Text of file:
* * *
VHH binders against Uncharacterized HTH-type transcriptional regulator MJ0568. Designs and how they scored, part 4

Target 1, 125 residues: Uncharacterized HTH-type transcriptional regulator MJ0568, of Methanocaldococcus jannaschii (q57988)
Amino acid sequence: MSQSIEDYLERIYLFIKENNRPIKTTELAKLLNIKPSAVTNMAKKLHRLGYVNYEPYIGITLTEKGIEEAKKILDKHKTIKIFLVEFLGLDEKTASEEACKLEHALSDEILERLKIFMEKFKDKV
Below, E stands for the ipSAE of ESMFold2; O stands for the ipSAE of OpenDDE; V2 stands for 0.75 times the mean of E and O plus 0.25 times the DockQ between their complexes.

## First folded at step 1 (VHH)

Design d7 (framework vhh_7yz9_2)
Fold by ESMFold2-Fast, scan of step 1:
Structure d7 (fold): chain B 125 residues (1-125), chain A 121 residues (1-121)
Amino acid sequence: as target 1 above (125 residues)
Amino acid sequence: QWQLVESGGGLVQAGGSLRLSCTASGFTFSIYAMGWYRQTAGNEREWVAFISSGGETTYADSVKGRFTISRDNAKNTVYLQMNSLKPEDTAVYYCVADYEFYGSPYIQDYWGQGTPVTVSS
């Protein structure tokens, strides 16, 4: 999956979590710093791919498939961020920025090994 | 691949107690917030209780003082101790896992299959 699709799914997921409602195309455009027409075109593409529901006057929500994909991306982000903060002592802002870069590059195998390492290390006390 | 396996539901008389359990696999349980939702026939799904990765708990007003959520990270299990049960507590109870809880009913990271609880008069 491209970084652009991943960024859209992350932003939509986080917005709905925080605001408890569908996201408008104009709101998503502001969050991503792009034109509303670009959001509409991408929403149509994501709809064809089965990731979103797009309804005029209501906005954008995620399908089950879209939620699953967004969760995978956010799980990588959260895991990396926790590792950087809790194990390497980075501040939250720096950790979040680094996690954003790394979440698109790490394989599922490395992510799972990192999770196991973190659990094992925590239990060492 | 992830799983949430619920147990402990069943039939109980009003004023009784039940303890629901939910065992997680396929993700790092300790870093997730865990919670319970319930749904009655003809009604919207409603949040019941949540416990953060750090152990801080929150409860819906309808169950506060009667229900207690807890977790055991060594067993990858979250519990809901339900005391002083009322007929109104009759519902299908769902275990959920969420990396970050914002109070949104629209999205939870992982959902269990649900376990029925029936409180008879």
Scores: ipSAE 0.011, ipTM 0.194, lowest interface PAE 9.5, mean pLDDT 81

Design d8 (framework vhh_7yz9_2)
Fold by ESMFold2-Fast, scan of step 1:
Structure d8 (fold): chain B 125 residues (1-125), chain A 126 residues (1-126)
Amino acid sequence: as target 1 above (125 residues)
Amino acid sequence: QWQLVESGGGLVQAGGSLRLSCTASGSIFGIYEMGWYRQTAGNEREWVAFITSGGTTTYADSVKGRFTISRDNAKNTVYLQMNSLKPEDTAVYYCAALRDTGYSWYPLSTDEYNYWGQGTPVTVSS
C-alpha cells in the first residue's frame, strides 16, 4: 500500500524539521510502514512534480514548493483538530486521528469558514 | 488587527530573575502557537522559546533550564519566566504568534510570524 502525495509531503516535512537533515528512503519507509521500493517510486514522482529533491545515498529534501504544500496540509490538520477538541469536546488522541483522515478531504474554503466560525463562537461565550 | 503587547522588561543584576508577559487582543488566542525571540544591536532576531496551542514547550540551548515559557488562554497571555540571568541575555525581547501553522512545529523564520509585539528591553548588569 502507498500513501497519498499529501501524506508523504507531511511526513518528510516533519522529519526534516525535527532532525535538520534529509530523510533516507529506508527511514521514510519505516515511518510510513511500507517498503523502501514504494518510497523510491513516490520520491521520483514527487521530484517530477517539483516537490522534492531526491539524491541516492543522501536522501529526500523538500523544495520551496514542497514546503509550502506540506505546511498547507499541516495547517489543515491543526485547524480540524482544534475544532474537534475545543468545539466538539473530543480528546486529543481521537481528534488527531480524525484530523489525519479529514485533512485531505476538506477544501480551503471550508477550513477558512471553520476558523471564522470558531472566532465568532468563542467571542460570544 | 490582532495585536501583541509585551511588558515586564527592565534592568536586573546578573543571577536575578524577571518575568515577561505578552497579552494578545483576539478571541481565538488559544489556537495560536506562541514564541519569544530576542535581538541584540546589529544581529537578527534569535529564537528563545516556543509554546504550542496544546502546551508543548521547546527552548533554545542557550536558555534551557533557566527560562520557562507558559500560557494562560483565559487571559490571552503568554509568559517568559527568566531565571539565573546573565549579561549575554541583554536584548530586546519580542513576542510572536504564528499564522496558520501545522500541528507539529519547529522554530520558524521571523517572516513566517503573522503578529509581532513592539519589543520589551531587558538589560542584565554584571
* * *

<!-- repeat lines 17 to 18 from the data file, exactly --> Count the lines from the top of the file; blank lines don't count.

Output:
Amino acid sequence: QWQLVESGGGLVQAGGSLRLSCTASGSIFGIYEMGWYRQTAGNEREWVAFITSGGTTTYADSVKGRFTISRDNAKNTVYLQMNSLKPEDTAVYYCAALRDTGYSWYPLSTDEYNYWGQGTPVTVSS
C-alpha cells in the first residue's frame, strides 16, 4: 500500500524539521510502514512534480514548493483538530486521528469558514 | 488587527530573575502557537522559546533550564519566566504568534510570524 502525495509531503516535512537533515528512503519507509521500493517510486514522482529533491545515498529534501504544500496540509490538520477538541469536546488522541483522515478531504474554503466560525463562537461565550 | 503587547522588561543584576508577559487582543488566542525571540544591536532576531496551542514547550540551548515559557488562554497571555540571568541575555525581547501553522512545529523564520509585539528591553548588569 502507498500513501497519498499529501501524506508523504507531511511526513518528510516533519522529519526534516525535527532532525535538520534529509530523510533516507529506508527511514521514510519505516515511518510510513511500507517498503523502501514504494518510497523510491513516490520520491521520483514527487521530484517530477517539483516537490522534492531526491539524491541516492543522501536522501529526500523538500523544495520551496514542497514546503509550502506540506505546511498547507499541516495547517489543515491543526485547524480540524482544534475544532474537534475545543468545539466538539473530543480528546486529543481521537481528534488527531480524525484530523489525519479529514485533512485531505476538506477544501480551503471550508477550513477558512471553520476558523471564522470558531472566532465568532468563542467571542460570544 | 490582532495585536501583541509585551511588558515586564527592565534592568536586573546578573543571577536575578524577571518575568515577561505578552497579552494578545483576539478571541481565538488559544489556537495560536506562541514564541519569544530576542535581538541584540546589529544581529537578527534569535529564537528563545516556543509554546504550542496544546502546551508543548521547546527552548533554545542557550536558555534551557533557566527560562520557562507558559500560557494562560483565559487571559490571552503568554509568559517568559527568566531565571539565573546573565549579561549575554541583554536584548530586546519580542513576542510572536504564528499564522496558520501545522500541528507539529519547529522554530520558524521571523517572516513566517503573522503578529509581532513592539519589543520589551531587558538589560542584565554584571